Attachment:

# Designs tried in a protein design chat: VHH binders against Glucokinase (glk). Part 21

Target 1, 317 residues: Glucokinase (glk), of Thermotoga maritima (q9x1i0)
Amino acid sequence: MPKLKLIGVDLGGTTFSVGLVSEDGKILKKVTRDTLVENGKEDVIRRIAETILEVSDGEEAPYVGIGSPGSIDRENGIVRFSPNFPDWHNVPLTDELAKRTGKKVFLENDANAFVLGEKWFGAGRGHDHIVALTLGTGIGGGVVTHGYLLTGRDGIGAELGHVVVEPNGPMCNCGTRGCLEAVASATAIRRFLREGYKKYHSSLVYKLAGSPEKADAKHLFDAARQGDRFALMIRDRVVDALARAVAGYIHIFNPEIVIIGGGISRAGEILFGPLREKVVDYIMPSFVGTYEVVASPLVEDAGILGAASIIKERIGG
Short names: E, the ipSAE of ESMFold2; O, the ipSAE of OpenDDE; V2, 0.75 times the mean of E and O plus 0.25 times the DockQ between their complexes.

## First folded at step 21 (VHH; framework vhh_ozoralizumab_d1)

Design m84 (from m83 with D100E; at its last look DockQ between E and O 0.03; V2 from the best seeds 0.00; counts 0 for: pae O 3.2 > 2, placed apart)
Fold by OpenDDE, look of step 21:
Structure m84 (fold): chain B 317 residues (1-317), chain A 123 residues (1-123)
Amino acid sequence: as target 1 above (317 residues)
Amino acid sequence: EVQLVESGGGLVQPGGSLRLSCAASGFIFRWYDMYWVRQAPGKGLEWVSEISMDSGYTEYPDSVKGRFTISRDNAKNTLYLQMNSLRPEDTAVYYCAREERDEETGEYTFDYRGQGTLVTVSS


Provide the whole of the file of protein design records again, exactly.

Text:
# Designs tried in a protein design chat: VHH binders against Glucokinase (glk). Part 21

Target 1, 317 residues: Glucokinase (glk), of Thermotoga maritima (q9x1i0)
Amino acid sequence: MPKLKLIGVDLGGTTFSVGLVSEDGKILKKVTRDTLVENGKEDVIRRIAETILEVSDGEEAPYVGIGSPGSIDRENGIVRFSPNFPDWHNVPLTDELAKRTGKKVFLENDANAFVLGEKWFGAGRGHDHIVALTLGTGIGGGVVTHGYLLTGRDGIGAELGHVVVEPNGPMCNCGTRGCLEAVASATAIRRFLREGYKKYHSSLVYKLAGSPEKADAKHLFDAARQGDRFALMIRDRVVDALARAVAGYIHIFNPEIVIIGGGISRAGEILFGPLREKVVDYIMPSFVGTYEVVASPLVEDAGILGAASIIKERIGG
Short names: E, the ipSAE of ESMFold2; O, the ipSAE of OpenDDE; V2, 0.75 times the mean of E and O plus 0.25 times the DockQ between their complexes.

## First folded at step 21 (VHH; framework vhh_ozoralizumab_d1)

Design m84 (from m83 with D100E; at its last look DockQ between E and O 0.03; V2 from the best seeds 0.00; counts 0 for: pae O 3.2 > 2, placed apart)
Fold by OpenDDE, look of step 21:
Structure m84 (fold): chain B 317 residues (1-317), chain A 123 residues (1-123)
Amino acid sequence: as target 1 above (317 residues)
Amino acid sequence: EVQLVESGGGLVQPGGSLRLSCAASGFIFRWYDMYWVRQAPGKGLEWVSEISMDSGYTEYPDSVKGRFTISRDNAKNTLYLQMNSLRPEDTAVYYCAREERDEETGEYTFDYRGQGTLVTVSS